How To Use a Sales Skills Assessment Test in Your Hiring Process

Ed Marsh | Oct 21, 2022

Tl;dr - Sales hiring is a messy, time-consuming, and often unpleasant task. A sales assessment test can improve efficiency and outcomes. It must be used early in a well-designed hiring process.

Engineer Your Sales Hiring Process for Efficiency and Effectiveness

When you discover an area of your manufacturing that is inefficient or generates defects you probably undertake to analyze the situation, determine root causes, and reengineer the process.

That's second nature.

Do you do the same when it comes to marketing and sales? In many cases, I know the answer is no.

Sales hiring and sales force optimization are particularly challenging for many organizations. But rather than refine their processes, they simply accept them. In production that results in more rejected products and related problems.

In sales, it results in mediocre performance, missed quotas, wasted leads, unreliable forecasts, deals lost to no decision and more.

So what's the key to take sales force testing and sales recruiting from the realm of gut feel and into the realm of and engineered efficient process?

To use the right sales skills assessment test, in the right way, at the right point in your hiring process or sales improvement effort.

Building a Strong Industrial Sales Team

Sales skills assessment tests are important tools in both measuring and improving a current sales team, and in hiring top sales candidates.

The latter application is the most problematic, and therefore the focus of this article.

Do you enjoy recruiting and hiring salespeople? Almost every industrial company executive says "no." It's a distraction from your primary work, it's time-consuming, and ultimately it's a crap shoot. No matter how many sales reps you've hired, you likely experience a "who knows?" moment when you make a decision. 

The solution to both of these challenges - the inefficiency and the unpredictability - is to use a sales candidate assessment test that solves for both.

How Does a Sales Skills Assessment Test Improve Hiring?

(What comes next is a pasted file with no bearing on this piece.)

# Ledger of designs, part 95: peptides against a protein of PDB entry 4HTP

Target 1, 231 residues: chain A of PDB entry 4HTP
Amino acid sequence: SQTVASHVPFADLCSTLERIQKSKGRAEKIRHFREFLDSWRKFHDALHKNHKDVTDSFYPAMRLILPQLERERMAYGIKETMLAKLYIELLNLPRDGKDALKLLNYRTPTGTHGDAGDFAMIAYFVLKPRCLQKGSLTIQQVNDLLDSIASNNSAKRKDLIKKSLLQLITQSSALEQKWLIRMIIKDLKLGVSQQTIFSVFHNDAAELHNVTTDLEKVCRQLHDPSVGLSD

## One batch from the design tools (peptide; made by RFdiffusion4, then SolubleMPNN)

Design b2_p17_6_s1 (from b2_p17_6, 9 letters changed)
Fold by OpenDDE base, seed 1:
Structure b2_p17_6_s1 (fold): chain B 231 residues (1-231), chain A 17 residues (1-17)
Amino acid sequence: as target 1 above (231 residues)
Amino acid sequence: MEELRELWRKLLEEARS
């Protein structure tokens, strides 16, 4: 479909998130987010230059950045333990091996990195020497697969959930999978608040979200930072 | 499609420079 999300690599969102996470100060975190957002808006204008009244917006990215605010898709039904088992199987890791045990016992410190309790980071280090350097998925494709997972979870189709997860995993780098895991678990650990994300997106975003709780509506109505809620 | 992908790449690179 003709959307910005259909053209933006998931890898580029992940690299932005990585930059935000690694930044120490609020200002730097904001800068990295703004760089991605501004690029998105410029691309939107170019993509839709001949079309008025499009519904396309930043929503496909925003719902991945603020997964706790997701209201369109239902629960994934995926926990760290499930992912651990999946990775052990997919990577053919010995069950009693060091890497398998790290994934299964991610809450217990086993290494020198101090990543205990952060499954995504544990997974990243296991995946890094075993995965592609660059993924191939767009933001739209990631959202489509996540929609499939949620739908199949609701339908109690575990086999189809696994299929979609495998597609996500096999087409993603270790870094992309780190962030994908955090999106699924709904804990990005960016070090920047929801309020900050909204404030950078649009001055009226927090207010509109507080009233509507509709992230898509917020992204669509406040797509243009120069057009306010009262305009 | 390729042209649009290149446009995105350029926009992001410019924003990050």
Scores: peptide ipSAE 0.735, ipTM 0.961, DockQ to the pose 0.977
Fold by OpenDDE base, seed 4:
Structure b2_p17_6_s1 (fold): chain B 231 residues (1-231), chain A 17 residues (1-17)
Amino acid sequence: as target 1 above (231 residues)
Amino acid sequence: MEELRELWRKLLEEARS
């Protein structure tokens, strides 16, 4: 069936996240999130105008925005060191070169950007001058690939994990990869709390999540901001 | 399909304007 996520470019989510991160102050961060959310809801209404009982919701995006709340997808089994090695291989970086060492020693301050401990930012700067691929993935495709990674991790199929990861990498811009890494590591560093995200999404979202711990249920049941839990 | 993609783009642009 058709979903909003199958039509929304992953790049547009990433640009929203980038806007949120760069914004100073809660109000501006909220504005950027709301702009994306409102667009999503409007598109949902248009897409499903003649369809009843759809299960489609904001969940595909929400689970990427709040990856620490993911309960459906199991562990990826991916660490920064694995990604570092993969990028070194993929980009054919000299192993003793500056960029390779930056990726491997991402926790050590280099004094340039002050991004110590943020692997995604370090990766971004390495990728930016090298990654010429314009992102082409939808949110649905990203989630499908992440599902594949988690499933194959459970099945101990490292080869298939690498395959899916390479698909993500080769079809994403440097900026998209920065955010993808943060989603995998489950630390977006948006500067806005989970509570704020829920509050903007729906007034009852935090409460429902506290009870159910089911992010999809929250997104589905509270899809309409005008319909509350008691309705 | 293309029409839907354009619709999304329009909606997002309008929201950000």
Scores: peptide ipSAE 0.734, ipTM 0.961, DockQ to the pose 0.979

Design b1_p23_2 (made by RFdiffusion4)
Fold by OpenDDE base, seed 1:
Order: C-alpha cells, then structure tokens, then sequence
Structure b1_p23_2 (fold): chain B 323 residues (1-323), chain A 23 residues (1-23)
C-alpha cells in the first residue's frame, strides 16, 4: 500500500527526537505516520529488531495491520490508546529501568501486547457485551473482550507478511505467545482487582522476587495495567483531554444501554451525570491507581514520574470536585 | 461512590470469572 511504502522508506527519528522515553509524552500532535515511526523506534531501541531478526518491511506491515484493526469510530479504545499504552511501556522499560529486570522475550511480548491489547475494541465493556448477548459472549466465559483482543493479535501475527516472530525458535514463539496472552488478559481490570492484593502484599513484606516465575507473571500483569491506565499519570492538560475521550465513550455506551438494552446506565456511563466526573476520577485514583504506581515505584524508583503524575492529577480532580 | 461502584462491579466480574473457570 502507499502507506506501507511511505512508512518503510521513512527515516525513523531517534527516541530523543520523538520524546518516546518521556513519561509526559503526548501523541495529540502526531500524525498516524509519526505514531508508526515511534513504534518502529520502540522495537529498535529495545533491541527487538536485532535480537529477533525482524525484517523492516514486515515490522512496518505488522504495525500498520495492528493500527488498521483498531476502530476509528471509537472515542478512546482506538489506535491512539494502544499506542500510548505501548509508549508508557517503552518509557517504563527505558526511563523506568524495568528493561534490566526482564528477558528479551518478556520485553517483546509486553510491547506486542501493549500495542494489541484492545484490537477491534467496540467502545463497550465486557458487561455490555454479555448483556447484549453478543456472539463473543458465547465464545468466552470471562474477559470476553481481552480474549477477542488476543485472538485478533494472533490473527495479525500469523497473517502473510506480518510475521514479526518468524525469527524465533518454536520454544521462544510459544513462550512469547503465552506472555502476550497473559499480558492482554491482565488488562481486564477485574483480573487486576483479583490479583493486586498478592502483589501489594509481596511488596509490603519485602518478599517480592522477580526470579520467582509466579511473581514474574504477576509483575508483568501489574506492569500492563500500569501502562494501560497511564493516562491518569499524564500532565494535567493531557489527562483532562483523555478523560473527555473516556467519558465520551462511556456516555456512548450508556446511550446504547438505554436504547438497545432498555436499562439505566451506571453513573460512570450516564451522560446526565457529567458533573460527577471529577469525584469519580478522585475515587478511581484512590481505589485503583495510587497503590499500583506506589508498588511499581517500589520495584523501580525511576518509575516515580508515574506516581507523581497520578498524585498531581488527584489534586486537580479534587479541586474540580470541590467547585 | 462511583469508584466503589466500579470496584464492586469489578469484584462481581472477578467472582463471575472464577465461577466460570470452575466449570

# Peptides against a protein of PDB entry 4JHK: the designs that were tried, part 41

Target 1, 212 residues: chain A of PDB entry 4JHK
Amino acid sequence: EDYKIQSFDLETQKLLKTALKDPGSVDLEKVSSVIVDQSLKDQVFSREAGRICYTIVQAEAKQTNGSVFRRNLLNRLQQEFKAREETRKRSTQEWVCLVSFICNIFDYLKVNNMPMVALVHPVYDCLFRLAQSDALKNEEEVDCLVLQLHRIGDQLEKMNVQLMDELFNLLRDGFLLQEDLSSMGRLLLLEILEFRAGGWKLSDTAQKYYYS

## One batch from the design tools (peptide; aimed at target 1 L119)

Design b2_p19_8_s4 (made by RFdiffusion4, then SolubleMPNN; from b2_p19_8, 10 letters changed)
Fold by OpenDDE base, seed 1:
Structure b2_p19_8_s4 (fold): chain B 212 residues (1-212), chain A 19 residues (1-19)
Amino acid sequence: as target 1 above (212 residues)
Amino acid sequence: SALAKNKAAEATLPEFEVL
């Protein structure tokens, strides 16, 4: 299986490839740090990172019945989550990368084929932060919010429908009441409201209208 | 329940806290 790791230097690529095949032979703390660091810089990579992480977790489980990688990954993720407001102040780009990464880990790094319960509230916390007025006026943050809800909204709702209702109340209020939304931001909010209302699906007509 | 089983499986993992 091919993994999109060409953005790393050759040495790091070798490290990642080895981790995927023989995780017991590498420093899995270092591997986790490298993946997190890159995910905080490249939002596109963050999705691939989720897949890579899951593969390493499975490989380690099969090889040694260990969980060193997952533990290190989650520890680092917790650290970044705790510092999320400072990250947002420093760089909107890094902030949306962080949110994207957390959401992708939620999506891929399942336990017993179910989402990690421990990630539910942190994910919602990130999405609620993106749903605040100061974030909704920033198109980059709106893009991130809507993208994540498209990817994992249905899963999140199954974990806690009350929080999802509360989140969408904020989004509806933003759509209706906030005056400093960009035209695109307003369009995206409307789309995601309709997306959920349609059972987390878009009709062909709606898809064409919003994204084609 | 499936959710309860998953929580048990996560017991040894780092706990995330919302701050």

An accurate and predictive candidate assessment helps you in two main ways.

First, you automatically screen all applicants in the background, identifying those who not only CAN sell, but those who WILL sell given the specifics of your market environment.

This means that you only invest resources in further review and discussion with candidates who meet the professional criteria. This also helps to guard against unconscious bias since you'll see candidates' names, resumes and identifying criteria after they've cleared an important hurdle.

Second, your pool of candidates is narrowed to those capable of doing the job (with 91% predictive accuracy.) This removes much of the gut feeling from the process. Your interviews and reference checks can leverage insights from the candidate assessment to focus on potentially problematic areas, as well as measure cultural fit, character, longevity, team fit, etc.

In reality that's probably been your hiring process - using resume stats as a proxy for ability. Now you'll have an empirical set of measures on which to rely to dramatically reduce errors in your hiring process.

To realize the full range of benefits - particularly to make your process more efficient - you have to use a predictive sales skills assessment test (vs. personality or behavioral screening) early in the process and consistently. Here are several reasons:

1. You must screen everyone - too often companies try to conserve per/assessment expenditures and wait to screen candidates until they think they're likely hires. Select an assessment that provides unlimited screenings and efficient processing. Work it into automation behind your postings.

2. Labor law is complex, but failing to screen everyone may create exposure and liability. Consult your counsel, and confirm that the assessment tools you're considering are specifically intended for pre-employment use and that selective doesn't create potential liability.

3. Remove unconscious bias by assessing everyone and letting the predictive results guide your next steps unencumbered by any possible influence from resumes (names and details often convey age, gender, race and more.)